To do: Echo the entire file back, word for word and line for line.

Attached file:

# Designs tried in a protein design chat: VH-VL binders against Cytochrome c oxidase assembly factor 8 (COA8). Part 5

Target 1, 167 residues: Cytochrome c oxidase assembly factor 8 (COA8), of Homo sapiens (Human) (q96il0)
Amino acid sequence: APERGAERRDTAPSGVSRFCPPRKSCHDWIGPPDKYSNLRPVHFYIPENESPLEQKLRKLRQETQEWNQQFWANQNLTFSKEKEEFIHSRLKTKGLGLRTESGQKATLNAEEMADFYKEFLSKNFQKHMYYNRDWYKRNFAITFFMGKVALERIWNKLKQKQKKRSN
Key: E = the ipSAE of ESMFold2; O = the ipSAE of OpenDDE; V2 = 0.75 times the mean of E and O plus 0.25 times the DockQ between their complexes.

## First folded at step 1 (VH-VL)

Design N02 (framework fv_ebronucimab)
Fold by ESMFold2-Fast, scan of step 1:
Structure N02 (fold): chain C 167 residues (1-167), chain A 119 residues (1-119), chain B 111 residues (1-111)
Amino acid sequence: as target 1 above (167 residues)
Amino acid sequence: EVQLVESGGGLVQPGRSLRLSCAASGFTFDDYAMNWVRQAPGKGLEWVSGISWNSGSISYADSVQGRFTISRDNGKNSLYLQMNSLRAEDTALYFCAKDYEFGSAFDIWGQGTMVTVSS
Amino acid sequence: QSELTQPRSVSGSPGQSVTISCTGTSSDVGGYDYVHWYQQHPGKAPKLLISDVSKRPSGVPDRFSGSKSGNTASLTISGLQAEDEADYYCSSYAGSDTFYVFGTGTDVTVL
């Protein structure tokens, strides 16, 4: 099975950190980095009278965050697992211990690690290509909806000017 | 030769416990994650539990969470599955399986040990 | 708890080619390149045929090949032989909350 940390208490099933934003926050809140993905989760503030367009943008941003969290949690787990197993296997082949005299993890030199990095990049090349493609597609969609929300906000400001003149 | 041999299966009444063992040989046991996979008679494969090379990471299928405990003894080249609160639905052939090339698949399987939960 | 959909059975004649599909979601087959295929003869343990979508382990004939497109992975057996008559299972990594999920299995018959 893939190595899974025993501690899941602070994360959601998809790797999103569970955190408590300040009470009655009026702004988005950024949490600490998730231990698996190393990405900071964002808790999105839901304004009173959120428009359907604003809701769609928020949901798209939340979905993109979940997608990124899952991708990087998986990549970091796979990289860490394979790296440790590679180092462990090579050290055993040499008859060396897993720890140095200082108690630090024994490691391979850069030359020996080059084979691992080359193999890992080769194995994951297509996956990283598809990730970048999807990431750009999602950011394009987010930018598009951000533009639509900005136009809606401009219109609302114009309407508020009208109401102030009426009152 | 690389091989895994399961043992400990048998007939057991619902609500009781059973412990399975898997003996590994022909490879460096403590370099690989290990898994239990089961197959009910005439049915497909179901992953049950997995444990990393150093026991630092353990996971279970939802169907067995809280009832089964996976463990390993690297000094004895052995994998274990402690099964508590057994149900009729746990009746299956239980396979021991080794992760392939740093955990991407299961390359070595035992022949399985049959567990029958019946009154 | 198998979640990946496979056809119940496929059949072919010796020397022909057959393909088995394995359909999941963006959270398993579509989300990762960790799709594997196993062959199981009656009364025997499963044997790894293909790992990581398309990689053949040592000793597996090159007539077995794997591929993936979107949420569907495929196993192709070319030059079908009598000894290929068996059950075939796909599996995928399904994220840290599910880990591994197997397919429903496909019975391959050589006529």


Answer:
# Designs tried in a protein design chat: VH-VL binders against Cytochrome c oxidase assembly factor 8 (COA8). Part 5

Target 1, 167 residues: Cytochrome c oxidase assembly factor 8 (COA8), of Homo sapiens (Human) (q96il0)
Amino acid sequence: APERGAERRDTAPSGVSRFCPPRKSCHDWIGPPDKYSNLRPVHFYIPENESPLEQKLRKLRQETQEWNQQFWANQNLTFSKEKEEFIHSRLKTKGLGLRTESGQKATLNAEEMADFYKEFLSKNFQKHMYYNRDWYKRNFAITFFMGKVALERIWNKLKQKQKKRSN
Key: E = the ipSAE of ESMFold2; O = the ipSAE of OpenDDE; V2 = 0.75 times the mean of E and O plus 0.25 times the DockQ between their complexes.

## First folded at step 1 (VH-VL)

Design N02 (framework fv_ebronucimab)
Fold by ESMFold2-Fast, scan of step 1:
Structure N02 (fold): chain C 167 residues (1-167), chain A 119 residues (1-119), chain B 111 residues (1-111)
Amino acid sequence: as target 1 above (167 residues)
Amino acid sequence: EVQLVESGGGLVQPGRSLRLSCAASGFTFDDYAMNWVRQAPGKGLEWVSGISWNSGSISYADSVQGRFTISRDNGKNSLYLQMNSLRAEDTALYFCAKDYEFGSAFDIWGQGTMVTVSS
Amino acid sequence: QSELTQPRSVSGSPGQSVTISCTGTSSDVGGYDYVHWYQQHPGKAPKLLISDVSKRPSGVPDRFSGSKSGNTASLTISGLQAEDEADYYCSSYAGSDTFYVFGTGTDVTVL
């Protein structure tokens, strides 16, 4: 099975950190980095009278965050697992211990690690290509909806000017 | 030769416990994650539990969470599955399986040990 | 708890080619390149045929090949032989909350 940390208490099933934003926050809140993905989760503030367009943008941003969290949690787990197993296997082949005299993890030199990095990049090349493609597609969609929300906000400001003149 | 041999299966009444063992040989046991996979008679494969090379990471299928405990003894080249609160639905052939090339698949399987939960 | 959909059975004649599909979601087959295929003869343990979508382990004939497109992975057996008559299972990594999920299995018959 893939190595899974025993501690899941602070994360959601998809790797999103569970955190408590300040009470009655009026702004988005950024949490600490998730231990698996190393990405900071964002808790999105839901304004009173959120428009359907604003809701769609928020949901798209939340979905993109979940997608990124899952991708990087998986990549970091796979990289860490394979790296440790590679180092462990090579050290055993040499008859060396897993720890140095200082108690630090024994490691391979850069030359020996080059084979691992080359193999890992080769194995994951297509996956990283598809990730970048999807990431750009999602950011394009987010930018598009951000533009639509900005136009809606401009219109609302114009309407508020009208109401102030009426009152 | 690389091989895994399961043992400990048998007939057991619902609500009781059973412990399975898997003996590994022909490879460096403590370099690989290990898994239990089961197959009910005439049915497909179901992953049950997995444990990393150093026991630092353990996971279970939802169907067995809280009832089964996976463990390993690297000094004895052995994998274990402690099964508590057994149900009729746990009746299956239980396979021991080794992760392939740093955990991407299961390359070595035992022949399985049959567990029958019946009154 | 198998979640990946496979056809119940496929059949072919010796020397022909057959393909088995394995359909999941963006959270398993579509989300990762960790799709594997196993062959199981009656009364025997499963044997790894293909790992990581398309990689053949040592000793597996090159007539077995794997591929993936979107949420569907495929196993192709070319030059079908009598000894290929068996059950075939796909599996995928399904994220840290599910880990591994197997397919429903496909019975391959050589006529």